This morning, a gunman killed a former co-worker and injured eight others outside the Empire State Building in New York City. Details are still emerging about what triggered the attack but it looks like it was a dispute. A dispute? A dispute is when you get angry at someone, shout at them, and maybe shove them a little. A dispute is not taking out a gun and shooting indiscriminately in a jam-packed metropolis at rush hour. That's not a dispute, that's barbarism and insanity.
I have written multiple pieces on gun control since the Colorado shooting but this piece is not just about that -- it's about the wider gun culture in the United States. Whether it's the gunmen in Colorado, Wisconsin, Texas and now New York, the anarchists threatening to attack the political conventions, or the militias training like small armies in a remote part of the country in preparation for some government-sponsored genocide, we clearly live in a society that is becoming increasingly psychotic and trigger-happy.
The U.S. has long had a love affair with weapons and what they represent -- the cowboy. From the flintlock fowlers used in Colonial America to the modern AR-15 semi-automatic rifle, Americans across generations have not only used guns for hunting and self-defense but to experience a sense of control and power that only a firearm can impart. Having been shooting at a gun range myself, I can attest to that feeling. However, the romantic vision of the cowboy as a heroic outlaw is a romantic vision for a reason, namely, not everyone who fancies himself a cowboy has the character of a Gary Cooper or John Wayne. Most self-styled anarchists are not committed to any greater cause than their own imagined fears and a desperate need for control, and most outlaws are not heroes but simple criminals.
As Americans, we have to take responsibility not just for our actions but for our views, since those views lead to the creation of a culture that has very real consequences in the physical world. Today's shooting is a case in point. Whether the shooter was just settling a "dispute" with someone or whether he was a madman intent on wreaking havoc, the fact remains that he believed in the power of violence and yes, the gun. Supporters of the Second Amendment will make the case that this has nothing to do with guns, but it absolutely does, because guns are a powerful symbol of free-wheeling aggression.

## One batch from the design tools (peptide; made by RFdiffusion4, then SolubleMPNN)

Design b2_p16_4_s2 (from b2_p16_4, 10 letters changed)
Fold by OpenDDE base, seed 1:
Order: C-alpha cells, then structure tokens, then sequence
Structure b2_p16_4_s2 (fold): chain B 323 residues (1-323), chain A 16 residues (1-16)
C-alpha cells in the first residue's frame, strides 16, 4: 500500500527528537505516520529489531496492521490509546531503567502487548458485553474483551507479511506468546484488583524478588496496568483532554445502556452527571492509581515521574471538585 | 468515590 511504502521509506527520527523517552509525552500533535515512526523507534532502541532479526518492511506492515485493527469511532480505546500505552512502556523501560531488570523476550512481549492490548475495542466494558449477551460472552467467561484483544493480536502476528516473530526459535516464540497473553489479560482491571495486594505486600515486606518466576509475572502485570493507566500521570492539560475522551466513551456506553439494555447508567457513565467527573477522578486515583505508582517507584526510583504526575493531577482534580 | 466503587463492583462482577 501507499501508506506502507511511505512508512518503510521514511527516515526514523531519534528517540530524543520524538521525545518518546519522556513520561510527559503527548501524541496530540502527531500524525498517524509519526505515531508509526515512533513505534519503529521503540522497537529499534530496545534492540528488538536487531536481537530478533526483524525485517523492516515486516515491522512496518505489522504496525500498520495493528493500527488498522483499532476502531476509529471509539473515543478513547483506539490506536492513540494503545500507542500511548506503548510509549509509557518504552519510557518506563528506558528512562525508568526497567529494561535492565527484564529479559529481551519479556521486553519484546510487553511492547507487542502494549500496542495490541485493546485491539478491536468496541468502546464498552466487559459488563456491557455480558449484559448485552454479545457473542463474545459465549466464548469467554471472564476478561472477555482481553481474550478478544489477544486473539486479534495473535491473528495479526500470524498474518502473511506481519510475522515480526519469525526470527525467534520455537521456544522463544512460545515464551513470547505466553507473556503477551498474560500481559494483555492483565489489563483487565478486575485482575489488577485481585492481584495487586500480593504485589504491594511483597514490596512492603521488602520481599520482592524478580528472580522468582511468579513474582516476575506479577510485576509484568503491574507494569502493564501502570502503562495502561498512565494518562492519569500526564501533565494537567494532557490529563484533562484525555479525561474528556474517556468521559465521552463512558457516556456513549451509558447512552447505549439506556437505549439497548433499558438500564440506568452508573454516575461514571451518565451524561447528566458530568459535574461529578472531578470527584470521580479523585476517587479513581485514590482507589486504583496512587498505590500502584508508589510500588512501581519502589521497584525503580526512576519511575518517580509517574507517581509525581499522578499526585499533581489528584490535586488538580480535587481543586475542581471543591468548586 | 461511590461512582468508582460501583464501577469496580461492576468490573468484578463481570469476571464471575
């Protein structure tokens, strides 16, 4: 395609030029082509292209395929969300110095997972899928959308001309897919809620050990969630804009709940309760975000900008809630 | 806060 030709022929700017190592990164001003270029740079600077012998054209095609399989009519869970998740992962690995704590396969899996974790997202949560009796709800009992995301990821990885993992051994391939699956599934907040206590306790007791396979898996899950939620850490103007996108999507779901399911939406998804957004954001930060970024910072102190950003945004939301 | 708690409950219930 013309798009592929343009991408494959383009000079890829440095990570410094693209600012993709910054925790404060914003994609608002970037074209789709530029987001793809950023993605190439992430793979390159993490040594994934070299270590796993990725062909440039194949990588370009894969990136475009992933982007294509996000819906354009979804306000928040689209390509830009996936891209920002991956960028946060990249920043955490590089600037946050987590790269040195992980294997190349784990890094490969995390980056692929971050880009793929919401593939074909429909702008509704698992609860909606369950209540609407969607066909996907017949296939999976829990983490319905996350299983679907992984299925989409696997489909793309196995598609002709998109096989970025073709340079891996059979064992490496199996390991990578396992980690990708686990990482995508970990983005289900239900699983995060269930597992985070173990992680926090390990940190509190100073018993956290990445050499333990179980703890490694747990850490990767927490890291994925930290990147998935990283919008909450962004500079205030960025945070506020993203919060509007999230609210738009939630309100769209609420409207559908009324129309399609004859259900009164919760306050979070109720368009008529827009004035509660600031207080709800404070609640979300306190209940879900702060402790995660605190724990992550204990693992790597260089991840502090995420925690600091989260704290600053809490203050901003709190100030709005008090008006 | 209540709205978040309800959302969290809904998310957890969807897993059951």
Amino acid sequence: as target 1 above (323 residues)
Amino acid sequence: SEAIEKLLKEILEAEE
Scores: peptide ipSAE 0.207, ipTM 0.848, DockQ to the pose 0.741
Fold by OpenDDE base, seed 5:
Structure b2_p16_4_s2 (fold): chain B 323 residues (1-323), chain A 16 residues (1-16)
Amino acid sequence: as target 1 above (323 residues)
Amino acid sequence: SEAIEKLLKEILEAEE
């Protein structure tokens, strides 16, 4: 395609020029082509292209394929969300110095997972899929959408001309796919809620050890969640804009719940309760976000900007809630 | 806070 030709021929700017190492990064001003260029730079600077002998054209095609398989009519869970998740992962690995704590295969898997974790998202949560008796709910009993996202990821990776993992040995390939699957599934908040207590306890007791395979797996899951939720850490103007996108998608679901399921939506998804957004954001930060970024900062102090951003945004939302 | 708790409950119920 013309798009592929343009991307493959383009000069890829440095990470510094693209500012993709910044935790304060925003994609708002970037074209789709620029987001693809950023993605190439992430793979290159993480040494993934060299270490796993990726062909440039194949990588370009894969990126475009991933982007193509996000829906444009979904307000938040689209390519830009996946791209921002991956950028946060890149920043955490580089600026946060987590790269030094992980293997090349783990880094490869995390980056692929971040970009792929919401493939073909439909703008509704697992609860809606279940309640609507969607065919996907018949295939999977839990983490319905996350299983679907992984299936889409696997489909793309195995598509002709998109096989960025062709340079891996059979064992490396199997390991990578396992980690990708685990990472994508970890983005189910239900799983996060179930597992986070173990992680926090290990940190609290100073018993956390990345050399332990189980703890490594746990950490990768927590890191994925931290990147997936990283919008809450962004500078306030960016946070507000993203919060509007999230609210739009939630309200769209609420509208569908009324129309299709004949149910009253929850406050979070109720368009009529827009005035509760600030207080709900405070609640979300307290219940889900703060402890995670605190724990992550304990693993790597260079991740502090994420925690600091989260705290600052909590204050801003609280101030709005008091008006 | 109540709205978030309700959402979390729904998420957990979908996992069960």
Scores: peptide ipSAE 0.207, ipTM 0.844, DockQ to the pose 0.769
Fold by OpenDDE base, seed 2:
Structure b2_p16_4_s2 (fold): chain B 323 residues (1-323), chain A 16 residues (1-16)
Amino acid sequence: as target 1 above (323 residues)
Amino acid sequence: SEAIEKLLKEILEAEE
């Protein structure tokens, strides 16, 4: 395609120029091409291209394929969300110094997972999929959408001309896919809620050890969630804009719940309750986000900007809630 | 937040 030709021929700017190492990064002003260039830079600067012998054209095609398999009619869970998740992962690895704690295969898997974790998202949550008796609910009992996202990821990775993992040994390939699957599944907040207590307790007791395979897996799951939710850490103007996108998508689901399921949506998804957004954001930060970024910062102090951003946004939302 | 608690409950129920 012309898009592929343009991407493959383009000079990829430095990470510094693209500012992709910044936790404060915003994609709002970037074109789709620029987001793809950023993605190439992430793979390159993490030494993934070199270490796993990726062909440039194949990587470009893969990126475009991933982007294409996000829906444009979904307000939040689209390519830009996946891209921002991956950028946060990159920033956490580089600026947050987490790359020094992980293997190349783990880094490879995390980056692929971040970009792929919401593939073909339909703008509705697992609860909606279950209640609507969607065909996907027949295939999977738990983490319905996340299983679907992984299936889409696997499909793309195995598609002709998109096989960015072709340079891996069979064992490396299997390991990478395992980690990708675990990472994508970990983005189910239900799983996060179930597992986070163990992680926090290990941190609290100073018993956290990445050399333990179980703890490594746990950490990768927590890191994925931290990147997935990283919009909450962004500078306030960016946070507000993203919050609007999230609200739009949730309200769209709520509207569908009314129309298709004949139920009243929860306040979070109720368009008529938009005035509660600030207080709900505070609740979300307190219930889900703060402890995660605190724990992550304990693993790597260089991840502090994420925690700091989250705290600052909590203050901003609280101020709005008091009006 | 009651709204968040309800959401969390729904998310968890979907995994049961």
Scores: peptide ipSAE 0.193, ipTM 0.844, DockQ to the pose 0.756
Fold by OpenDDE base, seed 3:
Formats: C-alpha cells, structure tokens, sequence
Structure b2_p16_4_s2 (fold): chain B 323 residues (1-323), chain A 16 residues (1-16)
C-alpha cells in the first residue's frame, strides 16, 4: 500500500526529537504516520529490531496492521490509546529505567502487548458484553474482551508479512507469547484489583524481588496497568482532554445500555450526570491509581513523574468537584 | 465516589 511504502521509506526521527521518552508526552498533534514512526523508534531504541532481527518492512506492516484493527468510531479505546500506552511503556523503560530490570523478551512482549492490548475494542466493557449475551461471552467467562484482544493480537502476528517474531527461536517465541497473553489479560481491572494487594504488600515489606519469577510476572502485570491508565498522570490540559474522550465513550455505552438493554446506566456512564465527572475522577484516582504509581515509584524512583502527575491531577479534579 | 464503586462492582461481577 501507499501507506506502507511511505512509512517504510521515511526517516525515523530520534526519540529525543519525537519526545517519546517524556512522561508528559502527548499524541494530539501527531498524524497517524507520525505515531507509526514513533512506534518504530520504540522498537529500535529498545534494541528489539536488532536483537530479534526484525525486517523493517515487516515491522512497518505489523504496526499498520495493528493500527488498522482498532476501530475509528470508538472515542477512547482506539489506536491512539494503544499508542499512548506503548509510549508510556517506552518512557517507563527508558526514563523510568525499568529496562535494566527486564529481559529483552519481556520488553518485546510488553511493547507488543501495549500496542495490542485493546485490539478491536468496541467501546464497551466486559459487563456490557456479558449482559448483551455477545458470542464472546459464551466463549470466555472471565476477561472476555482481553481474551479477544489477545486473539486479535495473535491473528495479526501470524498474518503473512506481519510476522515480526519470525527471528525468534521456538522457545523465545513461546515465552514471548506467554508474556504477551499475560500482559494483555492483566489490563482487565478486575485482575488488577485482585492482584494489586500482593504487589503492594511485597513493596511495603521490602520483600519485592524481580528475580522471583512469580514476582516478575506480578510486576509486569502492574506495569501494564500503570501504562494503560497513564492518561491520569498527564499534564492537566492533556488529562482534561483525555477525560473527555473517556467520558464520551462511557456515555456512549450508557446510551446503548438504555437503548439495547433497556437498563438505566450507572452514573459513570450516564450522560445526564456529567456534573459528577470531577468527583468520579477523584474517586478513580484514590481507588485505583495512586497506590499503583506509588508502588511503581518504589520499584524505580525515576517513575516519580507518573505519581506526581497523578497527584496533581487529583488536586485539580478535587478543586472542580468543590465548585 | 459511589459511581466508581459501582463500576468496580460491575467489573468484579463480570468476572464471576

Even more disturbingly, they are glamorized as a form of the American spirit. Guns are instruments created for a specific purpose and nothing more, yet to millions of Americans they represent freedom, and therein lies the problem.
Tying guns to freedom is the most twisted interpretation of our fundamental right that I have ever heard of. Freedom is a state of a society and a state of mind, but it has nothing to do with guns. Guns do not protect our freedom because there will always be someone else with an even more powerful gun or more ammunition waiting around the corner to take away our freedom. What will we do then, move on to rocket launchers and grenades? It's an unwinnable battle that violates common sense. The real freedom we need is the freedom to be able to walk around without the fear of our fellow citizens shooting us by design or accident.
I can accept that excessive law-making will not necessarily solve the bigger issue of our mindset, but the irony is that the very same people who yell about how gun control would strip them of their freedom, how a communist government might show up at their door one day to suppress them, and how our declining moral values are creating the violence in society, are the ones who elevate guns and the mindless violence they represent from the inanimate tools that they are to something sacred that was handed down to us by God.
Nobody likes or wants more laws than are strictly necessary to run a peaceful and fair country, but in the absence of people reining in their irresponsible worship of guns, the government will have no choice but to apply more regulation to this arena. When it suits their purpose, gun rights advocates say that guns are no different from any other weapon such a knife or even a baseball bat, yet they continue to use guns as the pre-eminent symbol of liberty. If guns are indeed nothing special, then why are they symbols of anything except good engineering, and in that case, why are they so important to the integrity of our nation in the first place? Sanjay Sanghoee is the author of two thriller novels. Please visit www.sanghoee.com for more details and to sign up for updates.